Speaketh in a tongue, i.e., in a strange language unknown to him before, and which neither the speaker, nor the hearer for the most part understood. The gift of tongues is frequently mentioned in the New Testament. In Mark 16:17 there is question of speaking “with new tongues”; and in Acts 2:4; 10:46; 19:6; and in 1 Cor 12-14 “tongues” are spoken of in different ways. There are various opinions regarding the nature of this gift, (a) Some Rationalists think it consisted in certain inarticulate and unintelligible sounds and cries uttered in a state of enthusiasm. But such an explanation is directly contrary to the obvious meaning of those passages of Scripture in which this gift is mentioned, and also to the manner in which it was regarded by those who heard the strange tongues on the day of Pentecost (Acts 2:6 ff.). (b) Bisping and others believe it gave the faculty of speaking in the primitive language of our first parents. But if this were so, we could not explain the clear declarations of Scripture about divers tongues, and new tongues, (c) We hold, therefore, the common view that the gift in question meant the ability to speak in one or more foreign languages unknown to the speaker before, and for the most part unintelligible both to himself and to those who heard him. Thus on the day of Pentecost the languages spoken by the Apostles were not understood by any except those to whom they were native (Acts 2:8, 11). In Corinth it seems the strange tongues were not understood by any who heard them, nor as a rule by those who spoke them. Hence there was always need of an interpreter, or of the gift of interpretation on the part of the speaker.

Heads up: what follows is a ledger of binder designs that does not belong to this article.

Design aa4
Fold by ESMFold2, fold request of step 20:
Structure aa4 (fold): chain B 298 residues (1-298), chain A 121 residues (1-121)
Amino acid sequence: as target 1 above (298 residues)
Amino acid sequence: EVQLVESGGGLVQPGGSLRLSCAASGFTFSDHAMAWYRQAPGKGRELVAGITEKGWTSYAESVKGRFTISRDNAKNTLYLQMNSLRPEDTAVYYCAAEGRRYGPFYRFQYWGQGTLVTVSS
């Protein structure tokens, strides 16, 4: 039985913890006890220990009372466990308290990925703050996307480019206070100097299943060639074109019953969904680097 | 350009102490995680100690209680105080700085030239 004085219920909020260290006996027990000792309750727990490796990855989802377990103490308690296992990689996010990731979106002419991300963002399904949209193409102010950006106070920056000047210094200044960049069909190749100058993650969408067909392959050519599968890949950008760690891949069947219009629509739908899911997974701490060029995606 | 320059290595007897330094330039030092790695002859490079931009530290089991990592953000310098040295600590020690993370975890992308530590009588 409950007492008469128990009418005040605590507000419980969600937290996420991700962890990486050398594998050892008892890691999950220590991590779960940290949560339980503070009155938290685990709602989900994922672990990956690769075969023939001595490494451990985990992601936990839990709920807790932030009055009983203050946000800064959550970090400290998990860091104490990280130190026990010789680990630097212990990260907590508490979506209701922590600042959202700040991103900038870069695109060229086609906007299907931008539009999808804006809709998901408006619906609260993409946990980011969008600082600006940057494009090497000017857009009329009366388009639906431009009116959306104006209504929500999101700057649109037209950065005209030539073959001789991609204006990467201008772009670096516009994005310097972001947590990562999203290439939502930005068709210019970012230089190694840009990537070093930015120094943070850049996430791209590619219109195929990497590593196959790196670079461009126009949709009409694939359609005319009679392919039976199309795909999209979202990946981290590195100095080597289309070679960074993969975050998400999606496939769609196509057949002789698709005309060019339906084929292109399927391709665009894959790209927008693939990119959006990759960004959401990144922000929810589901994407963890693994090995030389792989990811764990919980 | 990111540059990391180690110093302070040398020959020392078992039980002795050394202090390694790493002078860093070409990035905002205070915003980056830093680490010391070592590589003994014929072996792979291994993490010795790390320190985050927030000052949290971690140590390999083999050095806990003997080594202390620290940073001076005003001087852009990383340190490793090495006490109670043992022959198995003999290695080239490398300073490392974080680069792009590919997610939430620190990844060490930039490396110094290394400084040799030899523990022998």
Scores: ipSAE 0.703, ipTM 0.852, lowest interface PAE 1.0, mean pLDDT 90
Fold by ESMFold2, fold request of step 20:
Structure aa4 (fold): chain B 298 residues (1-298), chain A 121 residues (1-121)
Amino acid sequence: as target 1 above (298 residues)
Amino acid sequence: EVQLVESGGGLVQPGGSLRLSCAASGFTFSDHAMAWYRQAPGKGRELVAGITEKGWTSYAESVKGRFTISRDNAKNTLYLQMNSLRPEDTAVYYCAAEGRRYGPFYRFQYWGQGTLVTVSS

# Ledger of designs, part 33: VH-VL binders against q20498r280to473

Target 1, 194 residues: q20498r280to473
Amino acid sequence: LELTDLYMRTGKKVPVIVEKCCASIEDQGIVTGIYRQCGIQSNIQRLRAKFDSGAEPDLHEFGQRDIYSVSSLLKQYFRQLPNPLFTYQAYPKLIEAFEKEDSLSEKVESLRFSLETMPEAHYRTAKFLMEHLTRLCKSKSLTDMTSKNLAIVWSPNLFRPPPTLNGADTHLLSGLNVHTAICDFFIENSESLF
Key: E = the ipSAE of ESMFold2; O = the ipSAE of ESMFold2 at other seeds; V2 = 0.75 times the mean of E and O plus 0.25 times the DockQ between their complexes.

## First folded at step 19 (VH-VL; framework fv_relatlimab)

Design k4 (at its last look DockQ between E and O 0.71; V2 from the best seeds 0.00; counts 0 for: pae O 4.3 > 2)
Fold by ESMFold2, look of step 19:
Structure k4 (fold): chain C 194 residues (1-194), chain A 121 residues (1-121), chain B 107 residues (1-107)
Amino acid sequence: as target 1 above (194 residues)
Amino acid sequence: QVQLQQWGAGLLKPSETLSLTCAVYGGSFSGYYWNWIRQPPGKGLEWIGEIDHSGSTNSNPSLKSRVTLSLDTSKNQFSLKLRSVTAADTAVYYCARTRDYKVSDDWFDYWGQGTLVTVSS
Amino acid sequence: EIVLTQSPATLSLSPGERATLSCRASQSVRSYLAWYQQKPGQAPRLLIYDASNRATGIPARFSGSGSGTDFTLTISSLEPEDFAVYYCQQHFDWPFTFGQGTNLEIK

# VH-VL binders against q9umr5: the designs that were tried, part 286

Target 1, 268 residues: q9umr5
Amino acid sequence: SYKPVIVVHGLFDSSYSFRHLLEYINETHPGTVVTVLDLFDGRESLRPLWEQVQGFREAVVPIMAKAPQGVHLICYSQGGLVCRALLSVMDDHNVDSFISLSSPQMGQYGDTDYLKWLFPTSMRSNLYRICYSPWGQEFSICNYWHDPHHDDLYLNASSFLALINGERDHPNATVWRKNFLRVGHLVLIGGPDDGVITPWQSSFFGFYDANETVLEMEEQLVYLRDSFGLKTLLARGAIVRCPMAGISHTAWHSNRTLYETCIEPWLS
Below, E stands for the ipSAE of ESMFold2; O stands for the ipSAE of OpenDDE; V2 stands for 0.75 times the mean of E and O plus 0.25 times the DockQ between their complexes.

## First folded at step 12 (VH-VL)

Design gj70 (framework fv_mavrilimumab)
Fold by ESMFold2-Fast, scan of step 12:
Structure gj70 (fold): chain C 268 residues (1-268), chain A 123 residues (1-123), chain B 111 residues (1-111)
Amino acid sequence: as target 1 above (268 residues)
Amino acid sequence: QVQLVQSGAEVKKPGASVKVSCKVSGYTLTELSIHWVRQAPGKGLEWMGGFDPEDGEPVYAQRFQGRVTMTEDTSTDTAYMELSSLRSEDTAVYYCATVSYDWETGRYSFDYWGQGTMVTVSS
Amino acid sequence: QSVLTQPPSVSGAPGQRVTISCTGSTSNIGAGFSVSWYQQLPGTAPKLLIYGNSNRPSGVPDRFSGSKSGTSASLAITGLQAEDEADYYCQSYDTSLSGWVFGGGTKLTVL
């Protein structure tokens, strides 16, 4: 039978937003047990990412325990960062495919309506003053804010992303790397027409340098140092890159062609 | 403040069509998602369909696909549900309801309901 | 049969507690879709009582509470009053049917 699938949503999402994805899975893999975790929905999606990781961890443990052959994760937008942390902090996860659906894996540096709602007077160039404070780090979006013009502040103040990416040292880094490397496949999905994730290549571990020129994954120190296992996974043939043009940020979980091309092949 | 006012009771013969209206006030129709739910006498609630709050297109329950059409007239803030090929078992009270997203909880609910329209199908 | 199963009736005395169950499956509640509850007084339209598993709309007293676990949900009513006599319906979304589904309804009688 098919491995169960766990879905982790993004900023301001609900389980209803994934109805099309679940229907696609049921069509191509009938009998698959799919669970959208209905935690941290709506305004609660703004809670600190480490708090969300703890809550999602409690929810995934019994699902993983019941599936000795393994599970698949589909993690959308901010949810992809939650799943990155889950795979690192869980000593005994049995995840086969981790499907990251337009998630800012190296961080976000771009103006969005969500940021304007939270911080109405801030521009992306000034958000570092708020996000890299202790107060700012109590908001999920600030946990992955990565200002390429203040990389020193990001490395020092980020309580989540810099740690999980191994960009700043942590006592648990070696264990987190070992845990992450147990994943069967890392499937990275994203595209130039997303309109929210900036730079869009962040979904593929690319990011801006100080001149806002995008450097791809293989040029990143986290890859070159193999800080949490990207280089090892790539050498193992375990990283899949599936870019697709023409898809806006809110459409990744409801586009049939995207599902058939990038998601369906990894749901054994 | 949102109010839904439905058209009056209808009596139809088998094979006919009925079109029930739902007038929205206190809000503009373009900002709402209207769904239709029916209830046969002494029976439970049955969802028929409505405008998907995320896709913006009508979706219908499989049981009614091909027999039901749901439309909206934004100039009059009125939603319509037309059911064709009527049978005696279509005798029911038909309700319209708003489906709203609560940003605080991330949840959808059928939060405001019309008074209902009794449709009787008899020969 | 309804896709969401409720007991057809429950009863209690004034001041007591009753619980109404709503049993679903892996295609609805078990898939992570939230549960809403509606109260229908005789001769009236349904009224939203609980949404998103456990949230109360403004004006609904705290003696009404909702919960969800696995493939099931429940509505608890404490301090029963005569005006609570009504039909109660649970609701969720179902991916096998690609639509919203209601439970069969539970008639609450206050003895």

Speaketh not unto men, etc. This shows that the gift of tongues was not for preaching and teaching, but for praying to God.

No man heareth, i.e., no one understood the strange language.